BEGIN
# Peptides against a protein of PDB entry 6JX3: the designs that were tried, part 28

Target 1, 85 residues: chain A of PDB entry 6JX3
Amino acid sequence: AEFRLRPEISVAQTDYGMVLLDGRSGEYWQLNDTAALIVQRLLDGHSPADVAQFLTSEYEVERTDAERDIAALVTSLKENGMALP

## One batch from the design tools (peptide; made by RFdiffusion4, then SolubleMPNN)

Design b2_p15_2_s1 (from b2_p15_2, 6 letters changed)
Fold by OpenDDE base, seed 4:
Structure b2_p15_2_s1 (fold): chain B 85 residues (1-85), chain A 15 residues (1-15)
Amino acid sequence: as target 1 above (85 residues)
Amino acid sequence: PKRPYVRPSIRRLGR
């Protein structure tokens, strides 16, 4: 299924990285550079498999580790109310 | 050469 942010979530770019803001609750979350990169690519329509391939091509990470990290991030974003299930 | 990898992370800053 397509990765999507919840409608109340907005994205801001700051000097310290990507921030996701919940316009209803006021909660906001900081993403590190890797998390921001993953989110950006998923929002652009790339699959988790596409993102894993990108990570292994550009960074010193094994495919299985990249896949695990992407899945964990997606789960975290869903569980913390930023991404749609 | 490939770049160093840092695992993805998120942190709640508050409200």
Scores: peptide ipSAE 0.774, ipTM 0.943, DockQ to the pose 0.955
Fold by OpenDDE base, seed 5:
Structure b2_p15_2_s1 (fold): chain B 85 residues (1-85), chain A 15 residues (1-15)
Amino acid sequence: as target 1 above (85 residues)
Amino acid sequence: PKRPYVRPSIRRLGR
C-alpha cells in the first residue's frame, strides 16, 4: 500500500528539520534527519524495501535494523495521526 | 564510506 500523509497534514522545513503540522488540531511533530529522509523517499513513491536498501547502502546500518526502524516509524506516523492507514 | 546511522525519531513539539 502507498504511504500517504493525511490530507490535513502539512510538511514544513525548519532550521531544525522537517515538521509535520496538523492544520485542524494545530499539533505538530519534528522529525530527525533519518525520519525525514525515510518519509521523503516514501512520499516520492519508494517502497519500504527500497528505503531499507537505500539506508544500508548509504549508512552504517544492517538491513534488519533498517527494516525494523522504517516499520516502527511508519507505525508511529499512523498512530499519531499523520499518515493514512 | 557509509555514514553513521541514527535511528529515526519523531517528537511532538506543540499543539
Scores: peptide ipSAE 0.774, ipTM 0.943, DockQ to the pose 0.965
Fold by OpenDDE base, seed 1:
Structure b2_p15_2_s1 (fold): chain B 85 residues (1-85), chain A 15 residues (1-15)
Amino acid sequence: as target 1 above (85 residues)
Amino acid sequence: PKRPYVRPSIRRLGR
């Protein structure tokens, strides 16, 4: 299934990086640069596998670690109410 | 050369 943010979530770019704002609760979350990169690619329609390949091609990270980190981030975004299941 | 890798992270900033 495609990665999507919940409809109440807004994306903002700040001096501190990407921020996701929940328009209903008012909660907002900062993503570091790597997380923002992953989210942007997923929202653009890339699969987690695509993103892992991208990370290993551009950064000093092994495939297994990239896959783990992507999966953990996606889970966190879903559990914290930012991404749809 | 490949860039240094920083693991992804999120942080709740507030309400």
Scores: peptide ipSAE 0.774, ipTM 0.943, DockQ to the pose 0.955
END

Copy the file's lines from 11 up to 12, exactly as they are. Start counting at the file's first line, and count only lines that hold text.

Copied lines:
Scores: peptide ipSAE 0.774, ipTM 0.943, DockQ to the pose 0.955
Fold by OpenDDE base, seed 5: